Occupational hazards also contribute, with workers in construction, mining, and manufacturing industries at risk due to contact with carcinogenic substances like asbestos. Employees in the transportation sector, especially those exposed to diesel engine exhaust fumes, also face heightened risks. Radon, a radioactive gas seeping into buildings, and indoor air pollution from poorly ventilated spaces with solid fuel usage are further factors exacerbating the risk of lung cancer.

Genetics also play a role, with some individuals genetically predisposed to developing lung cancer, often indicated by a family history of the disease. The most well-known genetic predispositions associated with lung cancer are mutations in genes such as EGFR (Epidermal Growth Factor Receptor) and ALK (Anaplastic Lymphoma Kinase). These mutations are more commonly found in certain types of non-small cell lung cancer (NSCLC) and are associated with a better response to targeted therapies. Other genetic factors that have been linked to lung cancer risk include variations in the TP53 gene, which is involved in cell cycle regulation and DNA repair, as well as variations in genes related to detoxification pathways for environmental carcinogens.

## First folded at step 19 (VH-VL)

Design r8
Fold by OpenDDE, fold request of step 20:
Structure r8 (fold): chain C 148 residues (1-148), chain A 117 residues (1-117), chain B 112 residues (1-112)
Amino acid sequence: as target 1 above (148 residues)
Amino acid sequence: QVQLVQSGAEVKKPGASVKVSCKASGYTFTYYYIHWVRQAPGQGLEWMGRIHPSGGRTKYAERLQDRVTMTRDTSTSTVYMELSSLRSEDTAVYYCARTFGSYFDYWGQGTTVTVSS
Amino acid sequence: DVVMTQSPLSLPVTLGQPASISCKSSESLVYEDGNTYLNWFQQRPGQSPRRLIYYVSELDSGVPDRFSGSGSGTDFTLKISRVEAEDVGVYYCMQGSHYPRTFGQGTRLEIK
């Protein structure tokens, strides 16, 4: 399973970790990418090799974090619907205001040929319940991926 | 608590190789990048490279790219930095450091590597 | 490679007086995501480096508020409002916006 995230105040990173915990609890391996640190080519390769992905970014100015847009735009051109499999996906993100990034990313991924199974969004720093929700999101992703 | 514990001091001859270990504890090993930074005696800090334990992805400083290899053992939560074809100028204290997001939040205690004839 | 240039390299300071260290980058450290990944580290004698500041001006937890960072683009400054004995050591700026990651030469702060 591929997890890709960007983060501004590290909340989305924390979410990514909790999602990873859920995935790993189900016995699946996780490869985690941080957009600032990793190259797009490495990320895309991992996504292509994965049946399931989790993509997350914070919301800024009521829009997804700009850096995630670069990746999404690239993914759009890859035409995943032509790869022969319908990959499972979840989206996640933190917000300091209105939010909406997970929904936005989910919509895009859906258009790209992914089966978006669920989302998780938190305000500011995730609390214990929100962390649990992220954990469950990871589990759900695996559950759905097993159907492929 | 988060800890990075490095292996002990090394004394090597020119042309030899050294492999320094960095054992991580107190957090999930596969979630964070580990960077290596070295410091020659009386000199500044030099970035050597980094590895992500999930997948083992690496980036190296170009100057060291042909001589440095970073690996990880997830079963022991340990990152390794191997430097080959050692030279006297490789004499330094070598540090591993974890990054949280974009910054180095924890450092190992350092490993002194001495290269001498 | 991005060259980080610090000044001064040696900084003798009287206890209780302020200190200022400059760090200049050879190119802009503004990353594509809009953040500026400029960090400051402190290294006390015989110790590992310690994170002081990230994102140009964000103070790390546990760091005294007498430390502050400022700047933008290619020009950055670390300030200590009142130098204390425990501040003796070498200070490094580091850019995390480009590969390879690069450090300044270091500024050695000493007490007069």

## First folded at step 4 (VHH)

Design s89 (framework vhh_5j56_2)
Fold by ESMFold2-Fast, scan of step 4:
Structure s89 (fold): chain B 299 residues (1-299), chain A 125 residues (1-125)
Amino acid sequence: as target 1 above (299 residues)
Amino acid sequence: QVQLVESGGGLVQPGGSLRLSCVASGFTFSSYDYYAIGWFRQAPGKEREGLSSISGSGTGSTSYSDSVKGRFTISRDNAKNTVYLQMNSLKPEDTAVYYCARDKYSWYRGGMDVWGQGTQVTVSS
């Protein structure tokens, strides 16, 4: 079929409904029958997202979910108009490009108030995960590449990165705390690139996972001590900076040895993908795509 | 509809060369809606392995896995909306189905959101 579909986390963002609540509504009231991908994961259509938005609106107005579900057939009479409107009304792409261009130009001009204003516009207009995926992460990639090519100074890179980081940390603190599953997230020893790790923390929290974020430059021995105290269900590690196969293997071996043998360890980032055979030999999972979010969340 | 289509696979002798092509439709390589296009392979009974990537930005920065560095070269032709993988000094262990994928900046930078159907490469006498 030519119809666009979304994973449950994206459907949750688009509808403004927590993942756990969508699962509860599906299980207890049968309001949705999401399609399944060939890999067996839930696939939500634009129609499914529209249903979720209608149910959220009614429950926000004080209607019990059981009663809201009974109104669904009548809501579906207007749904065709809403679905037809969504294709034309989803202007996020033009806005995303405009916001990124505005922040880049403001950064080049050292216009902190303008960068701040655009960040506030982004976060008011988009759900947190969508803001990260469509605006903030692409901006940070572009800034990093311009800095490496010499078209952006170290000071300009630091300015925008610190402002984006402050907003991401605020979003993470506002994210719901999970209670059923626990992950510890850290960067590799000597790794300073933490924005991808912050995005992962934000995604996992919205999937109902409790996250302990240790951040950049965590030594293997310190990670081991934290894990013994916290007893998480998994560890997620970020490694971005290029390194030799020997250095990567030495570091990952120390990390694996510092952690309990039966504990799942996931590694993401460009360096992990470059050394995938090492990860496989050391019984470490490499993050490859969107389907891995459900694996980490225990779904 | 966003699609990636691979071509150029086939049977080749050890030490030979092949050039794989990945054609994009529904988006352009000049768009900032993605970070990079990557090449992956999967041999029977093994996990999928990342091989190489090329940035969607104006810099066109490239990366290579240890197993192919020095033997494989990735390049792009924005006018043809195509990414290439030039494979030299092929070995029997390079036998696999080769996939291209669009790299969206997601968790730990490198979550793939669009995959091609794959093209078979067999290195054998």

The impact of our food choices on inflammation, oxidative stress, and DNA repair mechanisms is believed to be linked to an increased risk of lung cancer. For instance, diets high in saturated and trans fats, commonly found in processed and fried foods, have been found to promote inflammation and contribute to oxidative stress, potentially damaging cells and raising the likelihood of cancer. Similarly, regular consumption of red and processed meats, like beef, pork, and bacon, has been linked to a higher risk of lung cancer due to compounds generated during high-temperature cooking that may be harmful. On the other hand, diets lacking in fruits and vegetables, rich in antioxidants and protective nutrients, have also been linked to an increased risk. These nutrients are instrumental in neutralizing harmful free radicals and supporting the body's defence against cancer development. Moreover, consuming foods with a high glycemic index, such as sugary snacks and refined carbohydrates, could contribute to an increased risk as they lead to rapid spikes in blood sugar levels, promoting inflammation and cell damage. Lastly, diets low in dietary fibre, often found in whole grains, legumes, fruits, and vegetables, have also been associated with a higher risk. Fibre supports gut health and may help in reducing inflammation and oxidative stress.